Today is day 2 of me with no birth control pills.. I have finished the first pack, and have been instructed to now wait until my period comes. Four days into my period, no matter what day it is, I have to start on the second pack of BCPs. I also will have to notify June so that she can schedule my follow-up hysteroscopy sometime the week after. Another unforeseen, unplanned $900, but hey, we're hanging in.
After the hysteroscopy (and God-willing, the results turn out fine), I will be taking my BCPs until around the 25th of October when I will start the Lupron shots. Lupron acts by suppressing the pituitary gland (the gland which is normally responsible for triggering ovulation). Evidently, this will give me menopause-like symptoms (i.e. hot flashes, mood swings, etc.). This part of the process is known as the suppression phase. During the suppression phase, spontaneous ovulation will not occur. I think (and note, I think . . . don't necessarily "know") this just helps with the timing and balancing of hormone levels before they induce follicle stimulation (e.g. my body to produce more than one follicle / egg in one cycle). Anyway, I don't want to get too ahead of myself here. More explanation in posts to come.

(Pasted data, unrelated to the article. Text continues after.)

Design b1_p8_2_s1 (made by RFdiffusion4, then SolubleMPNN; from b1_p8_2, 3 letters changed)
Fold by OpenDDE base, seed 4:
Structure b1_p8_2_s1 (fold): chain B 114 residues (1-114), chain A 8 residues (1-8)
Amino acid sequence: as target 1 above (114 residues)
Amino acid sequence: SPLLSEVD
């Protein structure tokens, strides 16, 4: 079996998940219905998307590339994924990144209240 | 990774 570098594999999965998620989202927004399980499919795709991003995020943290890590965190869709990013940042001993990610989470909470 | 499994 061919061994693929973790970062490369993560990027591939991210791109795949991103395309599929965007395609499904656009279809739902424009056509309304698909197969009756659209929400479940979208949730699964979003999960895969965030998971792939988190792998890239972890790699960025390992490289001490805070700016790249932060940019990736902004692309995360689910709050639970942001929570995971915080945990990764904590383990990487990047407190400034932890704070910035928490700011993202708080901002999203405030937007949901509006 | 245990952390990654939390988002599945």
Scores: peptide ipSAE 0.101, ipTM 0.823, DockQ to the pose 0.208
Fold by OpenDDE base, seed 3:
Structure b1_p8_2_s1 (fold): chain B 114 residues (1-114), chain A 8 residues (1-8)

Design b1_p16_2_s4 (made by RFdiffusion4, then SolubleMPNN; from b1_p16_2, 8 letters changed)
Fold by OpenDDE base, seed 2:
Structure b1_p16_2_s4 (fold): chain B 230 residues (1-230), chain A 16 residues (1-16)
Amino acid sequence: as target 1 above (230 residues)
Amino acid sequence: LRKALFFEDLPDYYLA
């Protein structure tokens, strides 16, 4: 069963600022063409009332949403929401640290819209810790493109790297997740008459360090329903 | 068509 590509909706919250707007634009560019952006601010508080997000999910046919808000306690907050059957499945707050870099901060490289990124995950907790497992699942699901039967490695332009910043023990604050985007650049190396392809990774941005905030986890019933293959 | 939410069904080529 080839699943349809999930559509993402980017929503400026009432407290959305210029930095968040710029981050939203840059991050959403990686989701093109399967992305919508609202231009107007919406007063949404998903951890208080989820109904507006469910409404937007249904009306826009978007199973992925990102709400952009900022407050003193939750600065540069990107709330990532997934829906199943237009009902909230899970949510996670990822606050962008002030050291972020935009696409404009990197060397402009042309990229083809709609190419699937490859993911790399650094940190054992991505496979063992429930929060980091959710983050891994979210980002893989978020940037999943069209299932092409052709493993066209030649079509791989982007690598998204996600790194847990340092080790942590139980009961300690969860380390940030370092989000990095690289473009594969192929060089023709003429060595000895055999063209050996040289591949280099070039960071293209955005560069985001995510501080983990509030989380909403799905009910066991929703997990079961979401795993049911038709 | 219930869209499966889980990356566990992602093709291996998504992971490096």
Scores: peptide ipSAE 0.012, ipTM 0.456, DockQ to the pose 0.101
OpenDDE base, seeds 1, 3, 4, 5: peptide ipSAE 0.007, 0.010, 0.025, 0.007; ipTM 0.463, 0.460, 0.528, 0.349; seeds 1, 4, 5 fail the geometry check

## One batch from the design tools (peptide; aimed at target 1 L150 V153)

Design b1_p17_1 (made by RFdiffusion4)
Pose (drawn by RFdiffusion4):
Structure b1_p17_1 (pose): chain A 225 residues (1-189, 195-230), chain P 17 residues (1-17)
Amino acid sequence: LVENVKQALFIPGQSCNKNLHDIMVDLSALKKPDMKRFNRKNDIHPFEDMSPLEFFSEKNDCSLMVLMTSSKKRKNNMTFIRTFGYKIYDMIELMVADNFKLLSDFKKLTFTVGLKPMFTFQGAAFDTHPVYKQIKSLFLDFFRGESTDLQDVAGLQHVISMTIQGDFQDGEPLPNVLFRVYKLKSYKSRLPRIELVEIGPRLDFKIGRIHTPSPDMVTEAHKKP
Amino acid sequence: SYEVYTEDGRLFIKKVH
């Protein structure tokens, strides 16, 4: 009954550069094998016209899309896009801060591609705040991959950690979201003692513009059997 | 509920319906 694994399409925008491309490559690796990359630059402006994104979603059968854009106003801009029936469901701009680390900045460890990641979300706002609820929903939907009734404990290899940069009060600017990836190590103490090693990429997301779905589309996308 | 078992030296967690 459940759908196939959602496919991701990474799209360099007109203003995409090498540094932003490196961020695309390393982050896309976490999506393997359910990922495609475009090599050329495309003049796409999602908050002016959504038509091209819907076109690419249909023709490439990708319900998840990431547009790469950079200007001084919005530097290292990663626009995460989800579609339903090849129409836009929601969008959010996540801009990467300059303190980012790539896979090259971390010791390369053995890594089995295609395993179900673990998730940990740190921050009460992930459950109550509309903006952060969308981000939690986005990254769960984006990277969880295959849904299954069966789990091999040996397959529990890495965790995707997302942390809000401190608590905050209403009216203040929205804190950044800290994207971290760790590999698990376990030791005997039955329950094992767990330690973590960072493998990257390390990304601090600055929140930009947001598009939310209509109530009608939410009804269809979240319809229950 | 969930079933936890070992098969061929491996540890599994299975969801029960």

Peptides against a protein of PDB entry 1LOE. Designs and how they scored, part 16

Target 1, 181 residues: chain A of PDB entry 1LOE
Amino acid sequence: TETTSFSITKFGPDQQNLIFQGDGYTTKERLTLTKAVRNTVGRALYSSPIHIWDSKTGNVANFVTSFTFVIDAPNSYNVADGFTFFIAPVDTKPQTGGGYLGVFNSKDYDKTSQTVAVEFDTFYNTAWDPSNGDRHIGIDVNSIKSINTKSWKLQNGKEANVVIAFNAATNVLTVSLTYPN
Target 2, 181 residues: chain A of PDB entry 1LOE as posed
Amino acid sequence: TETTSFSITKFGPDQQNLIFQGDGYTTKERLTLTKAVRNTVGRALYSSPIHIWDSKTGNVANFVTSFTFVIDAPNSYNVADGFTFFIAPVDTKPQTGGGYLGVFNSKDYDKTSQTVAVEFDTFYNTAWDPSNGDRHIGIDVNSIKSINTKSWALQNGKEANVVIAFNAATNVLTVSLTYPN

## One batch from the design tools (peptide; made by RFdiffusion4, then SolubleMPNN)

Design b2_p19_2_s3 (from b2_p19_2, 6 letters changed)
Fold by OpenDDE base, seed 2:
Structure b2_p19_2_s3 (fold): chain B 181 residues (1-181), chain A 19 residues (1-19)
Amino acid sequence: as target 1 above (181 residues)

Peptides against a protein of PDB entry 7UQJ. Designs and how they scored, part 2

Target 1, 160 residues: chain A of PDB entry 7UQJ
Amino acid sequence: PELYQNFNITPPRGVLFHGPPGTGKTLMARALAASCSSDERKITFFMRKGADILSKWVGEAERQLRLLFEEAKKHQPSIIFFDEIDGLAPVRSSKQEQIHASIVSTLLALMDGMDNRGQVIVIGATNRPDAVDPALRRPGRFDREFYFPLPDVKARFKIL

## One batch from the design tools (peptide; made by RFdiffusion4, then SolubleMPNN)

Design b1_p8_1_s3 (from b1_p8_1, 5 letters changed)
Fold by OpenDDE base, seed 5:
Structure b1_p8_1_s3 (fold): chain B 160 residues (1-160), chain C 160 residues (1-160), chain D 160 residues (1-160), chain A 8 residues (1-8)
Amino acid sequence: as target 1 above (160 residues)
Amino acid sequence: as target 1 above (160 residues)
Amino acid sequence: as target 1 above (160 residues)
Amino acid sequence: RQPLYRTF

Things at work are quiet, largely due to my own choices of not being involved in conversations with M regarding her pregnancy. She had informed me that she plans to own but NOT read What To Expect When You're Expecting since I was reading it anyway -- she just planned to ask me everything. I know it is just her twisted way of trying to get me involved in her pregnancy to shove it in my face, but after extensive talks with my wonderful other half and a couple of well-trusted title holders in my life this weekend, I have decided to take an active stance in not allowing her to "suck me in" to her dramatics. Embarrassingly, I broke down in front of my boss last week. Being not only my boss, but a good friend of John's and mine, he noted that he understood how I felt, but appreciate how I have just tried to bury myself in my work and ignore the situation. Even he said that if M's pregnancy reaches levels of dramatics like her wedding planning and seemingly everything else in her life, he was not going to put up with it. "Not putting up with it" can entail so many different definitions, but even a mere word on the side would satisfy me. Thus far, it has worked for me. Yesterday, she came into my office and told me that she was starting to get "my" nausea (as I had been experiencing since starting BCPs and prenatals) and I just acknowledged her with a mere "huhh." Needless to say, she was upset and didn't talk to me the whole day and has been quiet today too -- exactly my goal! I want to just put in my 8 to 5 and go home to the one person who really matters. My day yesterday was comparatively better than the days of last week, and I plan on maintaining that.